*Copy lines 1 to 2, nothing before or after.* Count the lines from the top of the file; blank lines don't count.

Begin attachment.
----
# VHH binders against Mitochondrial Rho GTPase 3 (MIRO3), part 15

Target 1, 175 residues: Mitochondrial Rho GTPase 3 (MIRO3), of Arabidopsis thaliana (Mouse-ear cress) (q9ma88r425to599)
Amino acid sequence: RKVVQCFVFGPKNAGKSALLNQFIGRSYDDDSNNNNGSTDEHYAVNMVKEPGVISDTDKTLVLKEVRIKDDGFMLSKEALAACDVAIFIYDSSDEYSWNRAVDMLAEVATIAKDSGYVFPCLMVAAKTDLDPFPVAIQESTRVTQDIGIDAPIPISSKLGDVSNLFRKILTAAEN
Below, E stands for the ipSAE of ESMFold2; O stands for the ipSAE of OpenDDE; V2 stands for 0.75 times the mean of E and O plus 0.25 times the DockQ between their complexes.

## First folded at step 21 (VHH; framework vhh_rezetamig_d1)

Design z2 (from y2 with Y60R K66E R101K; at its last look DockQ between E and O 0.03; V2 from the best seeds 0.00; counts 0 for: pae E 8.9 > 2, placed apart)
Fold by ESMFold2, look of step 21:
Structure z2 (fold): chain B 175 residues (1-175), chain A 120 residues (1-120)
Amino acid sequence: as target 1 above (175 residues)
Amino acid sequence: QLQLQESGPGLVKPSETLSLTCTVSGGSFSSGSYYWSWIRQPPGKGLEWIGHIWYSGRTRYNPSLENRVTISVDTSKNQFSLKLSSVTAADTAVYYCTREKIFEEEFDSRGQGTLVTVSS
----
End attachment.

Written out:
# VHH binders against Mitochondrial Rho GTPase 3 (MIRO3), part 15

Target 1, 175 residues: Mitochondrial Rho GTPase 3 (MIRO3), of Arabidopsis thaliana (Mouse-ear cress) (q9ma88r425to599)